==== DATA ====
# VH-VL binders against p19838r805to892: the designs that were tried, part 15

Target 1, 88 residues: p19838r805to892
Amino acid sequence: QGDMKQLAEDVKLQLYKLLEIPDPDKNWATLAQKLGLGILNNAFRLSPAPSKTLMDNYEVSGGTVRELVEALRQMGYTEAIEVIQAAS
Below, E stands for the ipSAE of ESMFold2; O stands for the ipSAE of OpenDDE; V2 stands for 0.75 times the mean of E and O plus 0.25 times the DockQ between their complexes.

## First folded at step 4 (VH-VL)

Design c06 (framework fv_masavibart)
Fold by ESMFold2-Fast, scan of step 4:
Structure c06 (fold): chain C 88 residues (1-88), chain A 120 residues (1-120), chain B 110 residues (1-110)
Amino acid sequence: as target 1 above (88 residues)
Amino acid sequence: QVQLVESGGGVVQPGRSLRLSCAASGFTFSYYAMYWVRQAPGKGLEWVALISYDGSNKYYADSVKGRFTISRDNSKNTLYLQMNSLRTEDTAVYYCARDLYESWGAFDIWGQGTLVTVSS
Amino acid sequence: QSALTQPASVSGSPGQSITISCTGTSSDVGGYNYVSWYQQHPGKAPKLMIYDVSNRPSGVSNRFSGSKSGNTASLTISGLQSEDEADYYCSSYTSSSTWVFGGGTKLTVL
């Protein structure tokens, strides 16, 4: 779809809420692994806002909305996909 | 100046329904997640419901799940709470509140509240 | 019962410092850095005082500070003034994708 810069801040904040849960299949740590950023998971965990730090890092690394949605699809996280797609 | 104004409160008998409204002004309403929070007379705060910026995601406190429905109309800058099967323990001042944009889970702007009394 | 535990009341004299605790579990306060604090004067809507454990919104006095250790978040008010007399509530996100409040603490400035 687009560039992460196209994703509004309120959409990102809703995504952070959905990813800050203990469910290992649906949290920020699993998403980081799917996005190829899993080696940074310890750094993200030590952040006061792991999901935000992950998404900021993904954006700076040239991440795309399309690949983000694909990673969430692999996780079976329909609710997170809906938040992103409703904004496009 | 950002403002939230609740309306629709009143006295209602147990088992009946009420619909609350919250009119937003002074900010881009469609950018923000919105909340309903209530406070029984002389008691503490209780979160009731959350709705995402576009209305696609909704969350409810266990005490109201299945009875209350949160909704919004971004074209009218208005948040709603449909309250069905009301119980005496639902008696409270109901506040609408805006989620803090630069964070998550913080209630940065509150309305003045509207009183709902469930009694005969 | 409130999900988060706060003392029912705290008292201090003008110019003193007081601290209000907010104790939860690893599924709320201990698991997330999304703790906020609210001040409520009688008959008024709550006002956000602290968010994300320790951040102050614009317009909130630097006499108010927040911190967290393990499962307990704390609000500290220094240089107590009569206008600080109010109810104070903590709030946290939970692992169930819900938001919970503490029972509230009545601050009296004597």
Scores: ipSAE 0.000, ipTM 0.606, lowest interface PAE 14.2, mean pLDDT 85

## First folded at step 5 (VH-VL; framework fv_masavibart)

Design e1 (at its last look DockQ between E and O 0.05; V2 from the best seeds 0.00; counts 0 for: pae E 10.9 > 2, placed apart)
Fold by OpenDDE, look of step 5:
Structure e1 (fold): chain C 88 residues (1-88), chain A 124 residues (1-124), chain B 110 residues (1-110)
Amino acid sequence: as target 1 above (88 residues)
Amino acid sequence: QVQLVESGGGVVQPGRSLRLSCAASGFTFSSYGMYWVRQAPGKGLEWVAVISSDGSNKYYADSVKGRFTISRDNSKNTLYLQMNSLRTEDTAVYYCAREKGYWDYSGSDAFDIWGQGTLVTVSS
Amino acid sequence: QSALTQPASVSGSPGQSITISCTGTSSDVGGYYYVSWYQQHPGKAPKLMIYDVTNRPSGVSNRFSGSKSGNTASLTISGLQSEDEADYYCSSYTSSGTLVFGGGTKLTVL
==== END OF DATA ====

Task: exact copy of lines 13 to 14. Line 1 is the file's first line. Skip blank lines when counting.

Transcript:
Scores: ipSAE 0.000, ipTM 0.606, lowest interface PAE 14.2, mean pLDDT 85

## First folded at step 5 (VH-VL; framework fv_masavibart)